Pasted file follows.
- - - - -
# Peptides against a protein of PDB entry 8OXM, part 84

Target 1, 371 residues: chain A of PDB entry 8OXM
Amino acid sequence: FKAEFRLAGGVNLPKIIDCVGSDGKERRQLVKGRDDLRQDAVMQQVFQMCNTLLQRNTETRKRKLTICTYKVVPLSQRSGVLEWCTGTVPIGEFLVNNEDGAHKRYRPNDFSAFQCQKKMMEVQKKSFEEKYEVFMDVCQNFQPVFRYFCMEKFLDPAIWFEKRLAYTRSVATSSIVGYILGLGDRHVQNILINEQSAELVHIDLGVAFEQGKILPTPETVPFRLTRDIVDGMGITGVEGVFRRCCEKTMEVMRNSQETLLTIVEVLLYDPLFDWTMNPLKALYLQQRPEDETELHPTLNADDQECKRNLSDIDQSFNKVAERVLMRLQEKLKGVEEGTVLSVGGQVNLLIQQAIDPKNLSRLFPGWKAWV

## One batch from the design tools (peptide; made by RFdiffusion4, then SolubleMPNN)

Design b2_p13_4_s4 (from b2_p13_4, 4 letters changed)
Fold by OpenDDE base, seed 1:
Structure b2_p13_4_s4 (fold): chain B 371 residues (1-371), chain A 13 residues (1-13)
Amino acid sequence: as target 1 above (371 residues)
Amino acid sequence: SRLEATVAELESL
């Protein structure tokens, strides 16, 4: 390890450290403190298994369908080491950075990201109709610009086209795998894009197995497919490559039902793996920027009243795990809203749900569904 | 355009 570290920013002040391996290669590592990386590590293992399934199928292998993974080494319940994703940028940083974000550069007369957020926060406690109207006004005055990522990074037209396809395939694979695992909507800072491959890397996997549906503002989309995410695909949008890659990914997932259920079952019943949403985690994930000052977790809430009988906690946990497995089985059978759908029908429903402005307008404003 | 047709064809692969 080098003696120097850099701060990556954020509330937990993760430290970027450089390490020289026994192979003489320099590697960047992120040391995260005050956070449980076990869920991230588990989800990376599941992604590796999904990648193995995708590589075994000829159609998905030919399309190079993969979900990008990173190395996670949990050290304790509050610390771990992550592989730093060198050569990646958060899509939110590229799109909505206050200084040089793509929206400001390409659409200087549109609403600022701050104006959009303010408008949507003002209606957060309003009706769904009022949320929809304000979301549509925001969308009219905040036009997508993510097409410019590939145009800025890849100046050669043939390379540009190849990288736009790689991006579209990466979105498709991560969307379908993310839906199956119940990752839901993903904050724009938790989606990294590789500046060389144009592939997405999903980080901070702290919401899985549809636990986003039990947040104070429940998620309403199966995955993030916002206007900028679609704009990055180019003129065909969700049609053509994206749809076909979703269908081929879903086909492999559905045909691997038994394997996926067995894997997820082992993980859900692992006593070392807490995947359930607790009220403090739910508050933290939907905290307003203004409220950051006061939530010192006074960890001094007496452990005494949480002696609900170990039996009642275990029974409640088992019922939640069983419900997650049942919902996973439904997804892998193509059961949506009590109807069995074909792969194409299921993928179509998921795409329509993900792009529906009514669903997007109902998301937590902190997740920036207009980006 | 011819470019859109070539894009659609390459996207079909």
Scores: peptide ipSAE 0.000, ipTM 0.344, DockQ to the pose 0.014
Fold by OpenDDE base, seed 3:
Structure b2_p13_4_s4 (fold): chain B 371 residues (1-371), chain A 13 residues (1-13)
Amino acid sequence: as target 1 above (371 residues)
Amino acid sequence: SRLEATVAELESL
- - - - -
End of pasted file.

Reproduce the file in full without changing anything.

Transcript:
# Peptides against a protein of PDB entry 8OXM, part 84

Target 1, 371 residues: chain A of PDB entry 8OXM
Amino acid sequence: FKAEFRLAGGVNLPKIIDCVGSDGKERRQLVKGRDDLRQDAVMQQVFQMCNTLLQRNTETRKRKLTICTYKVVPLSQRSGVLEWCTGTVPIGEFLVNNEDGAHKRYRPNDFSAFQCQKKMMEVQKKSFEEKYEVFMDVCQNFQPVFRYFCMEKFLDPAIWFEKRLAYTRSVATSSIVGYILGLGDRHVQNILINEQSAELVHIDLGVAFEQGKILPTPETVPFRLTRDIVDGMGITGVEGVFRRCCEKTMEVMRNSQETLLTIVEVLLYDPLFDWTMNPLKALYLQQRPEDETELHPTLNADDQECKRNLSDIDQSFNKVAERVLMRLQEKLKGVEEGTVLSVGGQVNLLIQQAIDPKNLSRLFPGWKAWV

## One batch from the design tools (peptide; made by RFdiffusion4, then SolubleMPNN)

Design b2_p13_4_s4 (from b2_p13_4, 4 letters changed)
Fold by OpenDDE base, seed 1:
Structure b2_p13_4_s4 (fold): chain B 371 residues (1-371), chain A 13 residues (1-13)
Amino acid sequence: as target 1 above (371 residues)
Amino acid sequence: SRLEATVAELESL
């Protein structure tokens, strides 16, 4: 390890450290403190298994369908080491950075990201109709610009086209795998894009197995497919490559039902793996920027009243795990809203749900569904 | 355009 570290920013002040391996290669590592990386590590293992399934199928292998993974080494319940994703940028940083974000550069007369957020926060406690109207006004005055990522990074037209396809395939694979695992909507800072491959890397996997549906503002989309995410695909949008890659990914997932259920079952019943949403985690994930000052977790809430009988906690946990497995089985059978759908029908429903402005307008404003 | 047709064809692969 080098003696120097850099701060990556954020509330937990993760430290970027450089390490020289026994192979003489320099590697960047992120040391995260005050956070449980076990869920991230588990989800990376599941992604590796999904990648193995995708590589075994000829159609998905030919399309190079993969979900990008990173190395996670949990050290304790509050610390771990992550592989730093060198050569990646958060899509939110590229799109909505206050200084040089793509929206400001390409659409200087549109609403600022701050104006959009303010408008949507003002209606957060309003009706769904009022949320929809304000979301549509925001969308009219905040036009997508993510097409410019590939145009800025890849100046050669043939390379540009190849990288736009790689991006579209990466979105498709991560969307379908993310839906199956119940990752839901993903904050724009938790989606990294590789500046060389144009592939997405999903980080901070702290919401899985549809636990986003039990947040104070429940998620309403199966995955993030916002206007900028679609704009990055180019003129065909969700049609053509994206749809076909979703269908081929879903086909492999559905045909691997038994394997996926067995894997997820082992993980859900692992006593070392807490995947359930607790009220403090739910508050933290939907905290307003203004409220950051006061939530010192006074960890001094007496452990005494949480002696609900170990039996009642275990029974409640088992019922939640069983419900997650049942919902996973439904997804892998193509059961949506009590109807069995074909792969194409299921993928179509998921795409329509993900792009529906009514669903997007109902998301937590902190997740920036207009980006 | 011819470019859109070539894009659609390459996207079909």
Scores: peptide ipSAE 0.000, ipTM 0.344, DockQ to the pose 0.014
Fold by OpenDDE base, seed 3:
Structure b2_p13_4_s4 (fold): chain B 371 residues (1-371), chain A 13 residues (1-13)
Amino acid sequence: as target 1 above (371 residues)
Amino acid sequence: SRLEATVAELESL